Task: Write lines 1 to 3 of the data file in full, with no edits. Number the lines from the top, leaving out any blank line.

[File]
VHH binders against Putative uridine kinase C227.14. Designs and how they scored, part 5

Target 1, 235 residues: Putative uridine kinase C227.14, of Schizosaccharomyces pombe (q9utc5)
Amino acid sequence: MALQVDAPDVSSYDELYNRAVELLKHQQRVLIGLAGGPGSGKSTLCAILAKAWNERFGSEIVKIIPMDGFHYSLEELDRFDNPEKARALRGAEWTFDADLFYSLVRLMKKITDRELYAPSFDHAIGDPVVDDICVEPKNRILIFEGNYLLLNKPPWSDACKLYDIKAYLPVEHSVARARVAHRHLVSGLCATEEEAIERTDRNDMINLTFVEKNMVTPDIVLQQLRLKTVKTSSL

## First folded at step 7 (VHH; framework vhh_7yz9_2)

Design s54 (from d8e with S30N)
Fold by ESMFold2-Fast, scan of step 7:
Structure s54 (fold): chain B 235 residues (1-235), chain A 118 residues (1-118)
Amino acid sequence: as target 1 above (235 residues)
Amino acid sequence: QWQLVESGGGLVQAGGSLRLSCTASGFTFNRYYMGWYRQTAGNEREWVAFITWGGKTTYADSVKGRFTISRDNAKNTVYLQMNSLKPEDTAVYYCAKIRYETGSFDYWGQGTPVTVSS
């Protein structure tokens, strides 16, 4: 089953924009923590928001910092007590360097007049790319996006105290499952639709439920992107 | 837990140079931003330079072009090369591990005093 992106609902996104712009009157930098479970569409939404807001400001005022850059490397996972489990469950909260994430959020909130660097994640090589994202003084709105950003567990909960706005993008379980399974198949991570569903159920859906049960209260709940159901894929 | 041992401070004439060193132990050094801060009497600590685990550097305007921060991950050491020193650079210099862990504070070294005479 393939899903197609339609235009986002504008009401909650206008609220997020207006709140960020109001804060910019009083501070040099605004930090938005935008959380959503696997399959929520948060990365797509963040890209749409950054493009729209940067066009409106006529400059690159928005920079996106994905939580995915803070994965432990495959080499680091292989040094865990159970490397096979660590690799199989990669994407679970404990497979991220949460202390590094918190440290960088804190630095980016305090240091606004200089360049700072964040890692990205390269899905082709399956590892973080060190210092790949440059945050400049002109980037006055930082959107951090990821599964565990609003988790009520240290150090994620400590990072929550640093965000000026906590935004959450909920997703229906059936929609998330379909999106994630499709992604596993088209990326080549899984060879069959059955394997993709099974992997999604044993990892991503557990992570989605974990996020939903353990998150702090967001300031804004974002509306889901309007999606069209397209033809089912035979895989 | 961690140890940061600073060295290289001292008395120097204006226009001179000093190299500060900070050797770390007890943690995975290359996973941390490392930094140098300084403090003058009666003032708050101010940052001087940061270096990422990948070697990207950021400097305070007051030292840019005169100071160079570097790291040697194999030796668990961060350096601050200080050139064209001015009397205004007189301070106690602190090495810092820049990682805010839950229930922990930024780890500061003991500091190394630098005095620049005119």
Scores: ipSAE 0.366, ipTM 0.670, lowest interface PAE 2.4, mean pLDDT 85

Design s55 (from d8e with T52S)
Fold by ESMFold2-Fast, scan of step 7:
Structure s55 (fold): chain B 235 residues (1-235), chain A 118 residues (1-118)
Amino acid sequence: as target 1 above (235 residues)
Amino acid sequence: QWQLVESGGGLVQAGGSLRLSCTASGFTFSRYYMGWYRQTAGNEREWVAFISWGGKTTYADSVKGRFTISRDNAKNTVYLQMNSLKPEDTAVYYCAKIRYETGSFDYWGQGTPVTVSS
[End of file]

VHH binders against Putative uridine kinase C227.14. Designs and how they scored, part 5

Target 1, 235 residues: Putative uridine kinase C227.14, of Schizosaccharomyces pombe (q9utc5)
Amino acid sequence: MALQVDAPDVSSYDELYNRAVELLKHQQRVLIGLAGGPGSGKSTLCAILAKAWNERFGSEIVKIIPMDGFHYSLEELDRFDNPEKARALRGAEWTFDADLFYSLVRLMKKITDRELYAPSFDHAIGDPVVDDICVEPKNRILIFEGNYLLLNKPPWSDACKLYDIKAYLPVEHSVARARVAHRHLVSGLCATEEEAIERTDRNDMINLTFVEKNMVTPDIVLQQLRLKTVKTSSL